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Old 07-21-2006, 06:29 AM   #9 (permalink)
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BOB MARLEY







Reggae's most transcendent and iconic figure, Bob Marley was the first Jamaican artist to achieve international superstardom, in the process introducing the music of his native island nation to the far-flung corners of the globe. Marley's music gave voice to the day-to-day struggles of the Jamaican experience, vividly capturing not only the plight of the country's impoverished and oppressed but also the devout spirituality that remains their source of strength. His songs of faith, devotion, and revolution created a legacy that continues to live on not only through the music of his extended family but also through generations of artists the world over touched by his genius.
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Old 07-21-2006, 06:41 AM   #10 (permalink)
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THE SMITHS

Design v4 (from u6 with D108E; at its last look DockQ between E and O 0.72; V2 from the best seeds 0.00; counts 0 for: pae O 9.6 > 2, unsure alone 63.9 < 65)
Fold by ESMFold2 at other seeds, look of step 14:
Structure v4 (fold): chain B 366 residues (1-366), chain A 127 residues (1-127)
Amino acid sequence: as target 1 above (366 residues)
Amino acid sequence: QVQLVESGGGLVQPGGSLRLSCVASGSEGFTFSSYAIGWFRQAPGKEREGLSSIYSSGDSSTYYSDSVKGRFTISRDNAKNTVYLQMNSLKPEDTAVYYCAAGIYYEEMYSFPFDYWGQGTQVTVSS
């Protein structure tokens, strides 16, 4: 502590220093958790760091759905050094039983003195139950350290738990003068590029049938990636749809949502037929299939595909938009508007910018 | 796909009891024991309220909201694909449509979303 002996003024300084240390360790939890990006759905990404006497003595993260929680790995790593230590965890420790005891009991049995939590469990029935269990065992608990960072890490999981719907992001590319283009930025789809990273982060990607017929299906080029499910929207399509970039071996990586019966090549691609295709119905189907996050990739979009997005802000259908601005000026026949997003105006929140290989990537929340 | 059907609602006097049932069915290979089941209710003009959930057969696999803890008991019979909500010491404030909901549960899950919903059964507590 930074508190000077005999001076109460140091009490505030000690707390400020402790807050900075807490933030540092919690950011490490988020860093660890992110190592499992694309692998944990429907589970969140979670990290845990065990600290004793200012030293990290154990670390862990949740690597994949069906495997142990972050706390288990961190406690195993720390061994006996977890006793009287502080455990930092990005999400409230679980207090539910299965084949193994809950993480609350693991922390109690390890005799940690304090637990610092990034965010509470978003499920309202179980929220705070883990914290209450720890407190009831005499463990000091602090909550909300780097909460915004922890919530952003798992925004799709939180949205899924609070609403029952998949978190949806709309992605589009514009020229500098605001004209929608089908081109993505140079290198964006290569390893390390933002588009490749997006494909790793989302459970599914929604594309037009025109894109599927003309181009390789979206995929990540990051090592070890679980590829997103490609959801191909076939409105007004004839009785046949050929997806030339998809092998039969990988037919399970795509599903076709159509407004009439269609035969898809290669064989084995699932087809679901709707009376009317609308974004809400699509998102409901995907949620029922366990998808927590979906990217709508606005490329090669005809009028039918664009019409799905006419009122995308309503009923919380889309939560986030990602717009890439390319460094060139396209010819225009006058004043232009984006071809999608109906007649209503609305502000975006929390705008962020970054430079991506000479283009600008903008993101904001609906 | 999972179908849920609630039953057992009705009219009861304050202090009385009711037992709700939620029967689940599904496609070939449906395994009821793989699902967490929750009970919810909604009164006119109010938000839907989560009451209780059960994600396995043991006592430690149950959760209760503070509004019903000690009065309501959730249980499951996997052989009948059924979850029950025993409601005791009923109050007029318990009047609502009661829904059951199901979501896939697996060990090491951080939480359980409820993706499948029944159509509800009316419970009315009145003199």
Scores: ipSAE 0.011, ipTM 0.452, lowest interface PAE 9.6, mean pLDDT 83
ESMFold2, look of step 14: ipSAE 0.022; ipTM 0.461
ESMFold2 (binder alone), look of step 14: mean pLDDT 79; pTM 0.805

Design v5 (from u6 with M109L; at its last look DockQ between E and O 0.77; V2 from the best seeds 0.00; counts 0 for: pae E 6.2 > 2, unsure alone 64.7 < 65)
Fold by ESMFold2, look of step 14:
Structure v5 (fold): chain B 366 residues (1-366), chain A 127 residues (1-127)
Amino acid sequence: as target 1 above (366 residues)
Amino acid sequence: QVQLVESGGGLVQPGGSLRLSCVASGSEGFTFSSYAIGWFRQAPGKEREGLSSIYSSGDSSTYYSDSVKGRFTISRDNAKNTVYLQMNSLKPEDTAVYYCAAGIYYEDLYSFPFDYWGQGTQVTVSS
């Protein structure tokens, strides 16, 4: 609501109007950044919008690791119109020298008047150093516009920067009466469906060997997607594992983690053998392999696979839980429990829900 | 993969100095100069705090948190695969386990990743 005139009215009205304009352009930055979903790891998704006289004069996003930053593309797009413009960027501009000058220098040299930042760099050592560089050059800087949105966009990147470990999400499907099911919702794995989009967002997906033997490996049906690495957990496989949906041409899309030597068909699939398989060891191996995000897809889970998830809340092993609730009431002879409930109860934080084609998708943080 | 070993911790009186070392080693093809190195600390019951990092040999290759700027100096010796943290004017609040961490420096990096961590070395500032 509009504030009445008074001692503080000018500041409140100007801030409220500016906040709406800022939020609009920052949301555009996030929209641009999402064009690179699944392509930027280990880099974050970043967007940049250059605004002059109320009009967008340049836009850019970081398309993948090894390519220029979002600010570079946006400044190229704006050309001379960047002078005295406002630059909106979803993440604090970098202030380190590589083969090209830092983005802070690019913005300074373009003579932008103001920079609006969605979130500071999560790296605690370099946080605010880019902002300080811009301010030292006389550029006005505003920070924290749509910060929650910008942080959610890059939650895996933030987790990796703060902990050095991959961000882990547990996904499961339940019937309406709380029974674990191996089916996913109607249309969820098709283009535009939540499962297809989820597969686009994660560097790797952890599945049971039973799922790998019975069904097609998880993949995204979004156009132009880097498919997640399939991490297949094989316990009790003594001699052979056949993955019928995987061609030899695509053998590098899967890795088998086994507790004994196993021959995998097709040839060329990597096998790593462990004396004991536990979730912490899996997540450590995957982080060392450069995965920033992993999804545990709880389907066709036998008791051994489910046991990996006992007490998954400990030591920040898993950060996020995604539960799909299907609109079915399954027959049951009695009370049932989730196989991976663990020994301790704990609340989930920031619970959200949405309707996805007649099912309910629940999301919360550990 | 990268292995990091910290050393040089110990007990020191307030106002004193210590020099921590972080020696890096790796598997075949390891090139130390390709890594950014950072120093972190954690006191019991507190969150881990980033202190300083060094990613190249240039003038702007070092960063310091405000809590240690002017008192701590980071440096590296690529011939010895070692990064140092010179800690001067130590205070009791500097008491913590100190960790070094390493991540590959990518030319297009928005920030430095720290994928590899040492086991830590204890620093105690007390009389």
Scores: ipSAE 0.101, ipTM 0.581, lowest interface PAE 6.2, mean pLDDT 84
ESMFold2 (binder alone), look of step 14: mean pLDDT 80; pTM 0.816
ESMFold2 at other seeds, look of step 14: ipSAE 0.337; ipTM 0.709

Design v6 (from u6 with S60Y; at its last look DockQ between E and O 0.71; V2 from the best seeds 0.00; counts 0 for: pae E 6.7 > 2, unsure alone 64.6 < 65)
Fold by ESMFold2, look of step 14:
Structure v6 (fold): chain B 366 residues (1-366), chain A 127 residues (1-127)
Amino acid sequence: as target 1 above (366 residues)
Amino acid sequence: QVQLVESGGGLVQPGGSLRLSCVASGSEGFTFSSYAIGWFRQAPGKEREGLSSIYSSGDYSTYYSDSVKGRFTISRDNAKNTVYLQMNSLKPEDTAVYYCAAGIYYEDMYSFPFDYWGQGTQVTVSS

The Smiths were the definitive British indie rock band of the '80s, marking the end of synth-driven new wave and the beginning of the guitar rock that dominated English rock into the '90s. Sonically, the group were indebted to the British Invasion, crafting ringing, melodic three-minute pop singles, even for their album tracks. But their scope was far broader than that of a revivalist band. The group's core members, vocalist Morrisey and guitarist Johnny Marr, were obsessive rock fans inspired by the D.I.Y. ethics of punk, but they also had a fondness for girl groups, pop, and rockabilly. Morrisey and Marr also represented one of the strangest teams of collaborators in rock history. Marr was the rock traditionalist, looking like an elegant version of Keith Richards during the Smiths' heyday, and meticulously layering his guitar tracks in the studio. Morrisey, on the other hand, broke from rock tradition by singing in a keening, self-absorbed croon, embracing the forlorn, romantic poetry of Oscar Wilde, publicly declaring his celibacy, performing with a pocketful of gladiolas and a hearing aid, and making no secret of his disgust for most of his peers. While it eventually led to the Smiths' early demise, the friction between Morrisey and Marr resulted in a flurry of singles and albums over the course of three years that provided the blueprint for British guitar rock in the following decade.